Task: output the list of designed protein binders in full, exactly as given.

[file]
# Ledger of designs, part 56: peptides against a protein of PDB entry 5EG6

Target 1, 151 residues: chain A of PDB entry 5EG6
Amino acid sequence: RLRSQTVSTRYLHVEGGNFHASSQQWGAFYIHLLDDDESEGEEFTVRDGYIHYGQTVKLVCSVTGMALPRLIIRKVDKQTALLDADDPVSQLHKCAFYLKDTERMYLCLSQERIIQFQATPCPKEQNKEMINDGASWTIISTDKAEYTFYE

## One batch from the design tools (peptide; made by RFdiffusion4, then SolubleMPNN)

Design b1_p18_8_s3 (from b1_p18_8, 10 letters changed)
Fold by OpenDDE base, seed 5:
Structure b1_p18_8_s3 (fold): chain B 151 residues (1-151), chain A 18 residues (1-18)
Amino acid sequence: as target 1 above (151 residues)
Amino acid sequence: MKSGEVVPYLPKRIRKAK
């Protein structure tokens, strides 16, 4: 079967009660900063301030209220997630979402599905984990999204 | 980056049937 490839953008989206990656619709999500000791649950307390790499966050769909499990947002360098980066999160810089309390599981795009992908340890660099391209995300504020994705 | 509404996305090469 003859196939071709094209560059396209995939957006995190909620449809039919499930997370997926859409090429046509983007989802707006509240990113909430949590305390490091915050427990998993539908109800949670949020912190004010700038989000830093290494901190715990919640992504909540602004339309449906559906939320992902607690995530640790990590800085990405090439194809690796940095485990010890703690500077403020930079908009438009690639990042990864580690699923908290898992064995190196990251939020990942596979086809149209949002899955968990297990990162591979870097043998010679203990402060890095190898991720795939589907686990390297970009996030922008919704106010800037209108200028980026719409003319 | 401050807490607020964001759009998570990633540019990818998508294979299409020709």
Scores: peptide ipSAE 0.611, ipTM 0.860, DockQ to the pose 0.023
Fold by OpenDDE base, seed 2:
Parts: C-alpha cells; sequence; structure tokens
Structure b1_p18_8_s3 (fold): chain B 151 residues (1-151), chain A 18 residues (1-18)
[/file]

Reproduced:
# Ledger of designs, part 56: peptides against a protein of PDB entry 5EG6

Target 1, 151 residues: chain A of PDB entry 5EG6
Amino acid sequence: RLRSQTVSTRYLHVEGGNFHASSQQWGAFYIHLLDDDESEGEEFTVRDGYIHYGQTVKLVCSVTGMALPRLIIRKVDKQTALLDADDPVSQLHKCAFYLKDTERMYLCLSQERIIQFQATPCPKEQNKEMINDGASWTIISTDKAEYTFYE

## One batch from the design tools (peptide; made by RFdiffusion4, then SolubleMPNN)

Design b1_p18_8_s3 (from b1_p18_8, 10 letters changed)
Fold by OpenDDE base, seed 5:
Structure b1_p18_8_s3 (fold): chain B 151 residues (1-151), chain A 18 residues (1-18)
Amino acid sequence: as target 1 above (151 residues)
Amino acid sequence: MKSGEVVPYLPKRIRKAK
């Protein structure tokens, strides 16, 4: 079967009660900063301030209220997630979402599905984990999204 | 980056049937 490839953008989206990656619709999500000791649950307390790499966050769909499990947002360098980066999160810089309390599981795009992908340890660099391209995300504020994705 | 509404996305090469 003859196939071709094209560059396209995939957006995190909620449809039919499930997370997926859409090429046509983007989802707006509240990113909430949590305390490091915050427990998993539908109800949670949020912190004010700038989000830093290494901190715990919640992504909540602004339309449906559906939320992902607690995530640790990590800085990405090439194809690796940095485990010890703690500077403020930079908009438009690639990042990864580690699923908290898992064995190196990251939020990942596979086809149209949002899955968990297990990162591979870097043998010679203990402060890095190898991720795939589907686990390297970009996030922008919704106010800037209108200028980026719409003319 | 401050807490607020964001759009998570990633540019990818998508294979299409020709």
Scores: peptide ipSAE 0.611, ipTM 0.860, DockQ to the pose 0.023
Fold by OpenDDE base, seed 2:
Parts: C-alpha cells; sequence; structure tokens
Structure b1_p18_8_s3 (fold): chain B 151 residues (1-151), chain A 18 residues (1-18)